represented as byval structs, and whether these are coerced to
something else in Clang's ABI handling)is more complex than I first

For instance, looking at X86 code in clang/lib/CodeGen/TargetInfo.cpp
I see that small aggregates are coerced as long as all argument
registers are known to be used (i.e. we know the backend will place it
on the stack, as demanded by the calling convention). ARM will also
coerce structures below a certain size, however the call lowering code
in ARMISelLowering still has logic to split a byval aggregate between
the stack and registers (why not I have to say looking at
AArch64ISelLowering and the clang code it's not immediately obvious to
me where aggregates get split between the stack and registers (which
is quite clear in MipsTargetLowering::passByValArg). What am I missing

It seems to me there are a few possibilities for targets where the ABI
indicates aggregates may be passed in registers:
* Clang always passes aggregates as byval, LLVM call lowering may
assign some or all of the aggregate to registers. Seemingly nobody
does this
* Clang's ABI lowering code is aware of how many argument registers
have been used. If they have been exhausted, then leave the aggregate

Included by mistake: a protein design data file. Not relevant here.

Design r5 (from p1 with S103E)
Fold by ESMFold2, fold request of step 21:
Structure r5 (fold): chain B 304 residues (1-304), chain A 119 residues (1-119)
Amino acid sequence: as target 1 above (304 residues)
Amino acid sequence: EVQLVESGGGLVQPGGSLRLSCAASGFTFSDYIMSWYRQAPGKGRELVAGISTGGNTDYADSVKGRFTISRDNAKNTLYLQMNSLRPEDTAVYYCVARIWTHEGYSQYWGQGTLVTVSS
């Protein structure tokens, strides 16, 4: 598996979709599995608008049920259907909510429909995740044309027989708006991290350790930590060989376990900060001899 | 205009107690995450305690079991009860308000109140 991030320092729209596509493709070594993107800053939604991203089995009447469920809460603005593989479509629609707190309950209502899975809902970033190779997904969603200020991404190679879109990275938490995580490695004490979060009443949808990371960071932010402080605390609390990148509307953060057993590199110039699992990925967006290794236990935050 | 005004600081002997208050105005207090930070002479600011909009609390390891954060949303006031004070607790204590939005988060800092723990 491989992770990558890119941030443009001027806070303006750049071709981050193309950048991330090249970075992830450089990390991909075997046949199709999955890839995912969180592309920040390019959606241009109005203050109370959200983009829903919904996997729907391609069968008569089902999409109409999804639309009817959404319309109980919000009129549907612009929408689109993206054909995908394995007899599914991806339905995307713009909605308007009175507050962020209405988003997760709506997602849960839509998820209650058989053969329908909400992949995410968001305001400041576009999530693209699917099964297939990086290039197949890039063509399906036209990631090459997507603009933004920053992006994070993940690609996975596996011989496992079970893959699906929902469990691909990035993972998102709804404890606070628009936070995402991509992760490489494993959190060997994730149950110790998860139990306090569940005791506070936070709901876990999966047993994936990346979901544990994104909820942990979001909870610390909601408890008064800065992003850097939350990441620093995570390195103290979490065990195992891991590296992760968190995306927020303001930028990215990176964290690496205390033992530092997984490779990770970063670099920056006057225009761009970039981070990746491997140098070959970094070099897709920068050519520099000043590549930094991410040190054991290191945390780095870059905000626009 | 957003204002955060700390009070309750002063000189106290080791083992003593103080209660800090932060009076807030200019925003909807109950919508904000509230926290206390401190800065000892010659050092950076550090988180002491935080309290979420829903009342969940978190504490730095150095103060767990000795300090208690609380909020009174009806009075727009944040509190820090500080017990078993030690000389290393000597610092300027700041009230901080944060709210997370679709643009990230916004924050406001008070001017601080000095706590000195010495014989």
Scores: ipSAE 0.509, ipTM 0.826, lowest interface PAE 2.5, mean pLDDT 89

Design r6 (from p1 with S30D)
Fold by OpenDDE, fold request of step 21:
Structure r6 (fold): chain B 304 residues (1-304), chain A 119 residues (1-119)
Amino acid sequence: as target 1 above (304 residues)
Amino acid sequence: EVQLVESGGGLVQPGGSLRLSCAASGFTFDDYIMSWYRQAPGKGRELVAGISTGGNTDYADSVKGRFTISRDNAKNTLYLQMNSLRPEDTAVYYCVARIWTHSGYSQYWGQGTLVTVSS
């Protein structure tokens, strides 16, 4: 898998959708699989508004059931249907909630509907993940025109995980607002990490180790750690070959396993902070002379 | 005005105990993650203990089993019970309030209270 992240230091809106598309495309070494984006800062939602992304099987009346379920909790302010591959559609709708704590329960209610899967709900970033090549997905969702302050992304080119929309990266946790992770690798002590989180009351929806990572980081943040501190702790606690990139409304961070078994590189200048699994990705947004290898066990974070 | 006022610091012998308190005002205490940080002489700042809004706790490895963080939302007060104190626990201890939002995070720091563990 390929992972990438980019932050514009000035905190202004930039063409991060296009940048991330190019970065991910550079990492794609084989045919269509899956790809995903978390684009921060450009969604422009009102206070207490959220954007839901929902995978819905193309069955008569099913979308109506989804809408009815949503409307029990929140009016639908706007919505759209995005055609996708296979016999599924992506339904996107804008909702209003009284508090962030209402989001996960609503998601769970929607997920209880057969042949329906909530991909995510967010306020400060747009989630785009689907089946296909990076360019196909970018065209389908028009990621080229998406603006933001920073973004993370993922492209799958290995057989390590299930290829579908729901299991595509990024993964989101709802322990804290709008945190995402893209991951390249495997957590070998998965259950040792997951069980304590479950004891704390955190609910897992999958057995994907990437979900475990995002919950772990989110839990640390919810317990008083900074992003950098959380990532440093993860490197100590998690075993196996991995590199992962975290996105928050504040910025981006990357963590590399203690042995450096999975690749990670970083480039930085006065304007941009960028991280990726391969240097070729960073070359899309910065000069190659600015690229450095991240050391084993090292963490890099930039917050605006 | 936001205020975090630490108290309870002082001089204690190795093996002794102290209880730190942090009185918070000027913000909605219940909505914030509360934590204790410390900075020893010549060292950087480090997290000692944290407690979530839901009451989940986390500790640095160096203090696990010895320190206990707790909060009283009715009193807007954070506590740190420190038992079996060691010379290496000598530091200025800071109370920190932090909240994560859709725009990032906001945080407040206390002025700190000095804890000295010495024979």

as byval. If aggregate will be partially in registers and partially on
the stack, then coerce to two arguments - one byval and one direct.
Seemingly nobody does this.
* Split responsibilities between the Clang ABI lowering and the LLVM
backend lowering. If an aggregate is below a certain size, then coerce
and pass it direct. Depending on the ABI, the LLVM backend still has
the possibility that a byval aggregate may be passed partially in
registers and the stack and should handle that appropriately. This
seems to be more common



There are also tradeoffs for passing large scalar values, which I
thought I'd share here in case it's useful for someone else (and
indeed, if anyone has extra input).

In the RISC-V calling convention, large scalars (larger than 2 GPRs)
are passed indirect, just like large aggregates. e.g. an i128 or a
long double on a 32-bit platform. It's tempting to let the frontend
emit i128 and fp128 arguments/return values, however making the